Classical guitar making

Classical guitar making, #1

The start is always difficult.

A very long time I wanted to start making classical guitars, but never I had the time or energy to start. Running a workshop alone, mixing repair work with new build guitars and making allready a lot of different type of guitars kept me from starting.

I realised I had at least four sets of wood for making a nylon string guitar so I better started or never start at all. I choose a building style, made templates and decided to keep things very simple. Remebering my first steelstring I build 17 years ago was a complete disaster, I started thinning the wood.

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This guitar is the first result. I call this #1  “The Wolf”, because it is full of it. And it was hard to catch.

A first guitar hardly ever becomes perfect, and my feeling on taming a nylong string guitar top is around zero.

So what is the result? The instrument is playable, action and neck angle are correct, bridge saddle height is within limits and the instrument is not to heavy. The tone and volume are a bit hidden inside the guitar, and the instrument sounds too warm and lacks brightness. The three treble strings are coming out too soft, although the G string is kind of on level with the B and E string. And wolf tones, a lot. Striking the b string almost gives you two notes.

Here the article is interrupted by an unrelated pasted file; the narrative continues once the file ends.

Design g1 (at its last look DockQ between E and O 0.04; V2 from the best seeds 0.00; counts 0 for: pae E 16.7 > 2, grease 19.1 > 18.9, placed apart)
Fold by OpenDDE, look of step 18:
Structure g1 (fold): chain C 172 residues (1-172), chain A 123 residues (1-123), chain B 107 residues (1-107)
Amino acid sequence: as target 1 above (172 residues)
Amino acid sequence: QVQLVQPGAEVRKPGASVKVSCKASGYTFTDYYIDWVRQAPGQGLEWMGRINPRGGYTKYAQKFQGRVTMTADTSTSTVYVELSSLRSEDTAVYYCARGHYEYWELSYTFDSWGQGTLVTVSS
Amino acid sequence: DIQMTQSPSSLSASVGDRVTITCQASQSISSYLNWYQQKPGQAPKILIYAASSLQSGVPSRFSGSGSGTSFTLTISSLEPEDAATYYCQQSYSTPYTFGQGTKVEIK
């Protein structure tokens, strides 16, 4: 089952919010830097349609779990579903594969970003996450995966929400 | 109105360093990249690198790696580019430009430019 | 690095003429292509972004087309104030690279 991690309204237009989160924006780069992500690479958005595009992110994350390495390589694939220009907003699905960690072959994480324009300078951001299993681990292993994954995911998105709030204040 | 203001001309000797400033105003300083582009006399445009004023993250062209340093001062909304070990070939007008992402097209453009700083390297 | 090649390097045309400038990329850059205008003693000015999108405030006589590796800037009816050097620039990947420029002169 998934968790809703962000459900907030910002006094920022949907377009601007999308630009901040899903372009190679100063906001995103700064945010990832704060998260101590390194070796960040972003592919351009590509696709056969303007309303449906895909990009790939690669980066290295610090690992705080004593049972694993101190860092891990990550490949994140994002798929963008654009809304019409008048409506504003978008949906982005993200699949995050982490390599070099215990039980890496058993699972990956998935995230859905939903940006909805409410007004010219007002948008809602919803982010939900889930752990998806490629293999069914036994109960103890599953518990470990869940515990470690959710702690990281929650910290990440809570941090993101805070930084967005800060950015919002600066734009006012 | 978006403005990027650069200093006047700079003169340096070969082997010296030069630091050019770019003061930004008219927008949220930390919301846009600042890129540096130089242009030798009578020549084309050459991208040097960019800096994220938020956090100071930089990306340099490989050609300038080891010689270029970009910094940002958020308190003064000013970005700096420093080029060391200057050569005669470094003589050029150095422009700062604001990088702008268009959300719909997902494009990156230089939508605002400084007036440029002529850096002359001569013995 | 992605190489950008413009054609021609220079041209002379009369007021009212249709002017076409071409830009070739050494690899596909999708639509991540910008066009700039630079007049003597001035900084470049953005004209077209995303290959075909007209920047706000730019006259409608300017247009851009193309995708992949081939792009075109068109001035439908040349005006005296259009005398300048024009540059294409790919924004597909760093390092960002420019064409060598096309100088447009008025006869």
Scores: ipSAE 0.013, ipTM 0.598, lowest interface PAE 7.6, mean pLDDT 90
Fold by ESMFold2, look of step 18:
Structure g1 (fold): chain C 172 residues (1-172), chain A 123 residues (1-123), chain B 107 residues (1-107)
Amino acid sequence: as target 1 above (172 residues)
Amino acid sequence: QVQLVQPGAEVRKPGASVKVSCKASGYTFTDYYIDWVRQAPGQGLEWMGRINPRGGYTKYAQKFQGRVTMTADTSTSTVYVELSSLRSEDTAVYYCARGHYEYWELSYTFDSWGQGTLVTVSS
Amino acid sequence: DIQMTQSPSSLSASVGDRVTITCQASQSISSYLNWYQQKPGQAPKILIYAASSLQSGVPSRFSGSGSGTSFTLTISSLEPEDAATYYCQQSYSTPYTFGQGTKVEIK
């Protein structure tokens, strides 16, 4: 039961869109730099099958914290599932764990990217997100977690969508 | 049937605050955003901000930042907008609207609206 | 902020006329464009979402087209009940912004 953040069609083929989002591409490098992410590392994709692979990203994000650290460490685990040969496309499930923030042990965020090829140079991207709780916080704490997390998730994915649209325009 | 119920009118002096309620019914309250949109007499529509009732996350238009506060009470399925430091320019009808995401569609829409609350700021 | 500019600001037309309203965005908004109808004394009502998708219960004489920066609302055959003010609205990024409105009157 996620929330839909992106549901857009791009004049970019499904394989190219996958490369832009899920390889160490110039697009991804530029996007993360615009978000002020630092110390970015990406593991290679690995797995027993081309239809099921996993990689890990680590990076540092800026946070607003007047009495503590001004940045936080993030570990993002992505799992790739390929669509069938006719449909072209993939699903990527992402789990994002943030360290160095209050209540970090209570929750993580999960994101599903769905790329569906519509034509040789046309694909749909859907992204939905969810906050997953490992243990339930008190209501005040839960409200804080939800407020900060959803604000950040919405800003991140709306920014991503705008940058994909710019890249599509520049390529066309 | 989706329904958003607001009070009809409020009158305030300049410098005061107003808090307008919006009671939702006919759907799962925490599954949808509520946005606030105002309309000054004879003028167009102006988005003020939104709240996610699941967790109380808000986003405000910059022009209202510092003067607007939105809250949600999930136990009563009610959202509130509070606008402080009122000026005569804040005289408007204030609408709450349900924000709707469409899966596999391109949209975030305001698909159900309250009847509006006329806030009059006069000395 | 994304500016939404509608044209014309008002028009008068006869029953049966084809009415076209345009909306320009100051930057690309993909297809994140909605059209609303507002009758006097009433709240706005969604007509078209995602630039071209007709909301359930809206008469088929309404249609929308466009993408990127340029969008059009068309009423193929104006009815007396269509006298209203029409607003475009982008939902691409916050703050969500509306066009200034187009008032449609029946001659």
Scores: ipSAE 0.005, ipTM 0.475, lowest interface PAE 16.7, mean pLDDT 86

The top lacks a good dome – somehow the dome I shaped in the working board did not hold in the top, so that will be a major attention for the next instrument.

I decided to not apply a finish on the guitar yet – maybe later, or never. The guitar has no decoration, the binding around the top is to strengthen the side-top joint in my choosen construction technique.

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No roset inlay – at least on the outside. The spruce top was laying around in the workshop for a while and I once started an inlay. I was not happy with the result and put it back on the shelf. Now I decided to use it for this guitar, just flip it over and continue. The bracing style is Romanillos – maybe I should do a Torres instead. This is very light.

I however did enjoy the Romanillos side-neck joint, and will keep that in the construction of the next one. It makes it more relaxed to join the sides on the top. The sides are glued in the neck and set with two wooden tapered wigs.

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Most important question: was it fun to do? Well you see, I can’t wait for the next one….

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